What can I add? The receiver in your example has possession of the ball. There are specific rules governing what constitutes possession for a receiver before going out of bounds when they receive the ball. Burrow, or any QB that just threw the ball, does not have possession. There are therefore no rules that govern the QB, or any player for that matter, when they go out of bounds without possession of the ball. Other than if they come back onto the field they must establish themselves before being the first player to touch the ball, but this is usually seen mostly on punt returns and is not relevant to this discussion. Also, it occurs to me that sometimes when a receiver catches a TD, and I don’t think it happened today, another receiver in the end zone has stepped out of bounds. That is just as irrelevant as the QB having only one foot in bounds. Neither have possession of the ball so the play is not affected. I guess what I am saying is that it all revolves around possession of the ball
Don’t know if that helps, but if not I suggest you ask Siri.
Yes, Siri might indeed know, that does make sense and I appreciate your valiant effort at a logical explanation.
I've wondered the same thing for decades. If you catch the ball and fall on your head or your butt, it's one point of contact, but if you land on your feet it's two points of contact?? Makes ZERO sense. So the answer to your question is: NFL just has a dumb rule.
Didn't think of the one point of contact as you say, this makes sense. It would be interesting if the qb upon running to sidelines to throw a pass when cocking the arm back to throw the ball is bobbled up in the air but the qb catches it with one foot in the air and then a second after as in the Cincy-Raiders game throws the ball with this single foot in bounds and lands out of bounds, would this be a legal throw as well?
Aerial, the situations are quite different. The QB had full possession in bounds, ie running towards the sidelines. He is not ruled out of bounds until a part of his body makes contact with the ground out of bounds. So even if he has one foot in bounds and the other over the out of bounds line but it has not yet contacted, he is still in bounds. If he throws the ball at this point and it is legally caught, it is a completed pass.
The reciever catching the ball with only one foot inbounds did not have possesion of the ball while fully in the field of play by NFL rules (2 feet in bounds), Therefore, an incomplete pass. BTW, I disagree with this interpretation and believe 1 foot in bounds should qualify as it does in the CFL.
Talking about possession, full possession must also be for the receiver getting two feet in bounds in the NFL, one in Canada, so such "full possession" should be equivalent to a qb running with the ball deemed to have "full possession". Different situations, yes, but if we are talking "full possession" I don't see the difference myself.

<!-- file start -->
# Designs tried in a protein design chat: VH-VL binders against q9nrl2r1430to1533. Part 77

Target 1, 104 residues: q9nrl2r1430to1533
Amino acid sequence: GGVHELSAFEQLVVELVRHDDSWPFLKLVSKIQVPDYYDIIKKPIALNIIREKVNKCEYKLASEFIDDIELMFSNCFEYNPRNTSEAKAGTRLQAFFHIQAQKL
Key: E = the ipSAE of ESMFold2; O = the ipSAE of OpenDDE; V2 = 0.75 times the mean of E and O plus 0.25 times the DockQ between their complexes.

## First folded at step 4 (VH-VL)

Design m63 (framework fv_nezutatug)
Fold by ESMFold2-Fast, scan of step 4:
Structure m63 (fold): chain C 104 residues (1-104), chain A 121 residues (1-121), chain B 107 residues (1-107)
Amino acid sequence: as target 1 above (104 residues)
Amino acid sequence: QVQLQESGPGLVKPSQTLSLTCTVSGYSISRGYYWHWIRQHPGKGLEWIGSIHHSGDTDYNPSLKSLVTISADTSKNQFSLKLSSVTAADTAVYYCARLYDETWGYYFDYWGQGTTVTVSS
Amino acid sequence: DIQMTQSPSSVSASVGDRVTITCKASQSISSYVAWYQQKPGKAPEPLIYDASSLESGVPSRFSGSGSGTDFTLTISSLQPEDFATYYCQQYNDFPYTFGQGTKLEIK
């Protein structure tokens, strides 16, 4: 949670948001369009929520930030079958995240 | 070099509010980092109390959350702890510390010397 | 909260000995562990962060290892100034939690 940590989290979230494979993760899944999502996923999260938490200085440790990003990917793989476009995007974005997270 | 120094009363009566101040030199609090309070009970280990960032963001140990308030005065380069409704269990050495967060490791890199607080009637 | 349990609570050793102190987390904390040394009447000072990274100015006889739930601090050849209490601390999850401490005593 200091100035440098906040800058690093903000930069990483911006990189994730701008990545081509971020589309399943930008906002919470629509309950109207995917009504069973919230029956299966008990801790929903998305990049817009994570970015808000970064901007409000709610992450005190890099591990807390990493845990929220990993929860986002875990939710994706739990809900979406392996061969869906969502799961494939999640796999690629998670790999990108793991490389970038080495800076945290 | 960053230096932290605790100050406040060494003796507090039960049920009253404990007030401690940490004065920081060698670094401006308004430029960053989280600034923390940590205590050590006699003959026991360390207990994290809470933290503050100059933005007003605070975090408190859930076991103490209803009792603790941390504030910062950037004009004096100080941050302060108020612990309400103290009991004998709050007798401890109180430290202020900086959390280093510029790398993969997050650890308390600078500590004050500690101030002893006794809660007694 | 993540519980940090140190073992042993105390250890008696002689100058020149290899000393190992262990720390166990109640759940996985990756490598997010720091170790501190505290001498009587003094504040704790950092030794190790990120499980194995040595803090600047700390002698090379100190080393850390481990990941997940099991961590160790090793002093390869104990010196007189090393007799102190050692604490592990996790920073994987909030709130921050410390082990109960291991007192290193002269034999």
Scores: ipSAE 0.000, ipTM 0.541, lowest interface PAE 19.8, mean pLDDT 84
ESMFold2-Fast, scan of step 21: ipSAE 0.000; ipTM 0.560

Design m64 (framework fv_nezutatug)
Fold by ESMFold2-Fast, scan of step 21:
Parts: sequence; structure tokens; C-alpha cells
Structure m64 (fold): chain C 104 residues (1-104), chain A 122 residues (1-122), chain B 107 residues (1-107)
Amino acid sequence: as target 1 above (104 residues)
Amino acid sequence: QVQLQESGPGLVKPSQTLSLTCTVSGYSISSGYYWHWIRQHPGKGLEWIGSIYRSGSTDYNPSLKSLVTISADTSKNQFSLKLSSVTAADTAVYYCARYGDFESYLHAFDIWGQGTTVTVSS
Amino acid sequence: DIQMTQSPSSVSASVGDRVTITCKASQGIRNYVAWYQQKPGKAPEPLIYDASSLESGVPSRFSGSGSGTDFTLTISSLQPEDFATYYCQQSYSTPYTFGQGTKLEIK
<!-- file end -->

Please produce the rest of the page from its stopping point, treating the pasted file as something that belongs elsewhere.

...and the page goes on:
What I'm saying is that in the NFL if the receiver to have full possession before going out of bounds has to have two feet in bounds, so should a qb or any back throwing the ball, they shouldn't be allowed in the NFL to be deemed to have full possession with just one foot in bounds and then the next step out of bounds in one situation like the qb or any back throwing but then a different rule for a receiver, if we are talking full possession.
Bottom line in the NFL you can be deemed in bounds with full possession of the ball with one foot in bounds and the other foot landing out of bounds. Just not for a receiver in a particular situation. To me this is very inconsistent with the application of what is deemed full possession.
The difference is that the QB had two feet in bounds when he threw the ball. You see, he had ZERO feet out of bounds when he threw the ball. He had the ball in possession with both feet while running. He just happened to have one foot in the air when he threw. He's not out of bounds until he touches the ground out of bounds. That's even true with the receiver who needs 2 feet in to catch. He is not out of bounds until ONE of his feet touches out.
But ruling on the passer in question here is consistent with any ball carrier. You are not out of bounds until some part of you touches out of bounds. It's just like a running back diving for the pylon. He dives from in bounds, breaks the plane of the goal line while in the air OUTSIDE the pylon, then lands out of bounds. That is a touchdown. He broke the plane of the goal line before he was deemed out of bounds. It's the same with the passer with one (or even both) feet in the air. If the previous steps were all in bounds, then he gets the pass away BEFORE stepping out, the pass is legal.